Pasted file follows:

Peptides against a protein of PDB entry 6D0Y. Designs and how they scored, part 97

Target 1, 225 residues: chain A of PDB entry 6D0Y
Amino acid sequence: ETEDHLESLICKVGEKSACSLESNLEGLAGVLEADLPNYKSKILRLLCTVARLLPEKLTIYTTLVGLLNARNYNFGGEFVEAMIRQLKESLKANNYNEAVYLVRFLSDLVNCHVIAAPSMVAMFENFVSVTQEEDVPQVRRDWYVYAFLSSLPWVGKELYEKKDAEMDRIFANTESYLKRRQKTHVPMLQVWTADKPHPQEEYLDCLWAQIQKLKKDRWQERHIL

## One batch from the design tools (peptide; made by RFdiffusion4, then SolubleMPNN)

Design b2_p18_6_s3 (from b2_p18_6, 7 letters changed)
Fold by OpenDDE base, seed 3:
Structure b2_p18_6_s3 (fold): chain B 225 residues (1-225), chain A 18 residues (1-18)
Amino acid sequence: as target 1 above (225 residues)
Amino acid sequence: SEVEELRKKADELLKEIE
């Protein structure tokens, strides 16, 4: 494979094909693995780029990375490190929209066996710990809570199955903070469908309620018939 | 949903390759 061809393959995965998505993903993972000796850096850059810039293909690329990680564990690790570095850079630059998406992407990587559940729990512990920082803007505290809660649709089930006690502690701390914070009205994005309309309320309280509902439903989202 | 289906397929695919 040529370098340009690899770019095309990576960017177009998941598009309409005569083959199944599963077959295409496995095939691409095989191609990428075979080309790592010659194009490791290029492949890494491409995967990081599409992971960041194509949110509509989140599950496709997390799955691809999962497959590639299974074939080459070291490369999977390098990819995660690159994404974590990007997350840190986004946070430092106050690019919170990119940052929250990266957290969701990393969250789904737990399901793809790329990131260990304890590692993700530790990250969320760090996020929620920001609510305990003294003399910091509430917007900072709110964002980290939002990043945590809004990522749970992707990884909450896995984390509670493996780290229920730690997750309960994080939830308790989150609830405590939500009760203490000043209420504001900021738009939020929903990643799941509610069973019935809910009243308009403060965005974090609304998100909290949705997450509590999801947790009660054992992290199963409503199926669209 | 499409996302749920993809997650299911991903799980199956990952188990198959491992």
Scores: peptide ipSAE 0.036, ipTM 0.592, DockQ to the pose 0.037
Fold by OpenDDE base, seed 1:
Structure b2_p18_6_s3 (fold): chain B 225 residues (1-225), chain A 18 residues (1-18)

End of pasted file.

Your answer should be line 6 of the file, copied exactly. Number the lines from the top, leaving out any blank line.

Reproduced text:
Fold by OpenDDE base, seed 3: